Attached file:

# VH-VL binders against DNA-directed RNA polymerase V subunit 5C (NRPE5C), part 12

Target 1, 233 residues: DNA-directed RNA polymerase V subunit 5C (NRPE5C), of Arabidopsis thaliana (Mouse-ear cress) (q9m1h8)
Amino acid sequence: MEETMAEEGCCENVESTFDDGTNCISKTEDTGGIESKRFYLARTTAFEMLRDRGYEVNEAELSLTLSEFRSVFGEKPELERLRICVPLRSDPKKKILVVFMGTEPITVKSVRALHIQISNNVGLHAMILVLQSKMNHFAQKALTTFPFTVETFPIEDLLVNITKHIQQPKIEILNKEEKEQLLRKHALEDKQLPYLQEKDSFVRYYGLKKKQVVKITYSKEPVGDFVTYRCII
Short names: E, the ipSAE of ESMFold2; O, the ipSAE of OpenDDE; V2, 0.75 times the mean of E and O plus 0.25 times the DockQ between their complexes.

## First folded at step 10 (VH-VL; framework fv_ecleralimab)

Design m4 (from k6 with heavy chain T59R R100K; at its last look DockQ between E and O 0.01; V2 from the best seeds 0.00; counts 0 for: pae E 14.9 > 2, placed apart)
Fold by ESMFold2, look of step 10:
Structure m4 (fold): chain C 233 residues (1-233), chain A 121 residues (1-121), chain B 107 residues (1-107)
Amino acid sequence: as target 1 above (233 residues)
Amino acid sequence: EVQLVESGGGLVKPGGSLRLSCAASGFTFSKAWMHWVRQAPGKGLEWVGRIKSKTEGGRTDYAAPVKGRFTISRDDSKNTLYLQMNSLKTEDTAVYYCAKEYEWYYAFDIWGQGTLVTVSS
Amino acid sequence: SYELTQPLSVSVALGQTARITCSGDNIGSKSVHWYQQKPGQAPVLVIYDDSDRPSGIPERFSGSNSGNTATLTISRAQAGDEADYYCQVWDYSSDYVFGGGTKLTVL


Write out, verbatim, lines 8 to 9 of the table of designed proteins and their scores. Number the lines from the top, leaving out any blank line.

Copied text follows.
Structure m4 (fold): chain C 233 residues (1-233), chain A 121 residues (1-121), chain B 107 residues (1-107)
Amino acid sequence: as target 1 above (233 residues)